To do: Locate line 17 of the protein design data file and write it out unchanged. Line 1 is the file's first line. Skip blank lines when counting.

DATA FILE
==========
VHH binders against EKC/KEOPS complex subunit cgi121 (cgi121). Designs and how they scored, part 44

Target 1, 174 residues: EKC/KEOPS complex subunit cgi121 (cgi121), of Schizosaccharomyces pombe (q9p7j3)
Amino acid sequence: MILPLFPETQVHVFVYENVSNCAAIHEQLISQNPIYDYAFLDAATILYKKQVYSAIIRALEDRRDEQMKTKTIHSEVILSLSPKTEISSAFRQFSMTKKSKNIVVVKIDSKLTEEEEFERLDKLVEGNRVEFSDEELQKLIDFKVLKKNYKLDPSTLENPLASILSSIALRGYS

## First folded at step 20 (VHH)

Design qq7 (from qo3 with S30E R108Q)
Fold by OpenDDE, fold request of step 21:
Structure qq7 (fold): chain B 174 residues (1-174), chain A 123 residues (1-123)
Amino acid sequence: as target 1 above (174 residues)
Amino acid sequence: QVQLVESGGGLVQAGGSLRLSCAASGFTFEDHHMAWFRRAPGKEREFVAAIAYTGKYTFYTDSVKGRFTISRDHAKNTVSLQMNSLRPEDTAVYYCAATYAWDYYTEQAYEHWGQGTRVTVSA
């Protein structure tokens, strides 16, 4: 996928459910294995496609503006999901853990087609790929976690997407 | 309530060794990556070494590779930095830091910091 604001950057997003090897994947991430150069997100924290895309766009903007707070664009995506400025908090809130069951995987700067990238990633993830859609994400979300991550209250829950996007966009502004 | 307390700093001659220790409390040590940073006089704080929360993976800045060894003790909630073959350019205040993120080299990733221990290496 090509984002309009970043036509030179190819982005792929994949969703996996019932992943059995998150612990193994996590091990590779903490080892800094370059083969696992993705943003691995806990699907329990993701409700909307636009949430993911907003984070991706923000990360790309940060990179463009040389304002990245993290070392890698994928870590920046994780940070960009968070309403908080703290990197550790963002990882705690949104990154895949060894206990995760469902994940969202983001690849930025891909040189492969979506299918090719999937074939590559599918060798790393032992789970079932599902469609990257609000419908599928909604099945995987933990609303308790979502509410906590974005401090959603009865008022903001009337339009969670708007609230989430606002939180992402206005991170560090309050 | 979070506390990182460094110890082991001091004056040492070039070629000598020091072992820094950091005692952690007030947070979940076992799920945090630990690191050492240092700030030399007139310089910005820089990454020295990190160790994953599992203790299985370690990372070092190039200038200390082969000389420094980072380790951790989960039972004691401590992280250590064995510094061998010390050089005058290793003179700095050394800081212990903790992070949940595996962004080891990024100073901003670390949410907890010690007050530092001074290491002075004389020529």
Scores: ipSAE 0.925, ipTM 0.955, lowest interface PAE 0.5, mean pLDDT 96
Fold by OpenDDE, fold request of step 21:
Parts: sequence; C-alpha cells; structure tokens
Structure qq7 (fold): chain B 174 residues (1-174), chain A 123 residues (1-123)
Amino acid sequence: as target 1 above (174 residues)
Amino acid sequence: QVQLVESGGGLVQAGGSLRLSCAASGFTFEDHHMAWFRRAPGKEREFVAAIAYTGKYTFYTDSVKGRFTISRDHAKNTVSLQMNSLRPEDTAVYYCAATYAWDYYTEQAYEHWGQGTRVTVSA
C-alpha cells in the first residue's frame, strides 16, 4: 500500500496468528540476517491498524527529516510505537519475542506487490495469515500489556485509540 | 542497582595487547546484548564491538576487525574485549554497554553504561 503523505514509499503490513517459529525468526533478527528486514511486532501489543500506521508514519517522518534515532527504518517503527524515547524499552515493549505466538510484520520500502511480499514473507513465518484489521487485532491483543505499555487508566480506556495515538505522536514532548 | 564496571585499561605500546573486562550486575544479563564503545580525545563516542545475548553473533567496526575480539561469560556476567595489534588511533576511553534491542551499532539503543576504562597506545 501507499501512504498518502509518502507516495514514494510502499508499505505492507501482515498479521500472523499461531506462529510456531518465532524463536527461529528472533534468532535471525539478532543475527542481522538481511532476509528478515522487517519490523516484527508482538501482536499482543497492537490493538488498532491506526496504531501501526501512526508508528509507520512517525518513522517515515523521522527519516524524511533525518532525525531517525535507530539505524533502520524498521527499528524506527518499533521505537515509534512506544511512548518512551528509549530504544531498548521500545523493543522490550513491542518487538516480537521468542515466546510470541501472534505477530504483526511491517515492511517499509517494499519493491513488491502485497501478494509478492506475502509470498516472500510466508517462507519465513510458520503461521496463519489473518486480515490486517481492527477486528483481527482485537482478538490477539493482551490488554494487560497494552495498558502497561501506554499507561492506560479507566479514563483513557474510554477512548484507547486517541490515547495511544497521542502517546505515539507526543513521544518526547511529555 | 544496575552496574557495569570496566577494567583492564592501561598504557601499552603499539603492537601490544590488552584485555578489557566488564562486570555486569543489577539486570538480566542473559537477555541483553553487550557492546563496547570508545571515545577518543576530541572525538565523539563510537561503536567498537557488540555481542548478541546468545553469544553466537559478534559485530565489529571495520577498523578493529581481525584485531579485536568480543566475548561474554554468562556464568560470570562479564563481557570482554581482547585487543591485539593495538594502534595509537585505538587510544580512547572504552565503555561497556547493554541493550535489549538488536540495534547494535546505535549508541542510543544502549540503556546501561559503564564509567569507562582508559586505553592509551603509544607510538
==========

C-alpha cells in the first residue's frame, strides 16, 4: 500500500496468528540476517491498524527529516510505537519475542506487490495469515500489556485509540 | 542497582595487547546484548564491538576487525574485549554497554553504561 503523505514509499503490513517459529525468526533478527528486514511486532501489543500506521508514519517522518534515532527504518517503527524515547524499552515493549505466538510484520520500502511480499514473507513465518484489521487485532491483543505499555487508566480506556495515538505522536514532548 | 564496571585499561605500546573486562550486575544479563564503545580525545563516542545475548553473533567496526575480539561469560556476567595489534588511533576511553534491542551499532539503543576504562597506545 501507499501512504498518502509518502507516495514514494510502499508499505505492507501482515498479521500472523499461531506462529510456531518465532524463536527461529528472533534468532535471525539478532543475527542481522538481511532476509528478515522487517519490523516484527508482538501482536499482543497492537490493538488498532491506526496504531501501526501512526508508528509507520512517525518513522517515515523521522527519516524524511533525518532525525531517525535507530539505524533502520524498521527499528524506527518499533521505537515509534512506544511512548518512551528509549530504544531498548521500545523493543522490550513491542518487538516480537521468542515466546510470541501472534505477530504483526511491517515492511517499509517494499519493491513488491502485497501478494509478492506475502509470498516472500510466508517462507519465513510458520503461521496463519489473518486480515490486517481492527477486528483481527482485537482478538490477539493482551490488554494487560497494552495498558502497561501506554499507561492506560479507566479514563483513557474510554477512548484507547486517541490515547495511544497521542502517546505515539507526543513521544518526547511529555 | 544496575552496574557495569570496566577494567583492564592501561598504557601499552603499539603492537601490544590488552584485555578489557566488564562486570555486569543489577539486570538480566542473559537477555541483553553487550557492546563496547570508545571515545577518543576530541572525538565523539563510537561503536567498537557488540555481542548478541546468545553469544553466537559478534559485530565489529571495520577498523578493529581481525584485531579485536568480543566475548561474554554468562556464568560470570562479564563481557570482554581482547585487543591485539593495538594502534595509537585505538587510544580512547572504552565503555561497556547493554541493550535489549538488536540495534547494535546505535549508541542510543544502549540503556546501561559503564564509567569507562582508559586505553592509551603509544607510538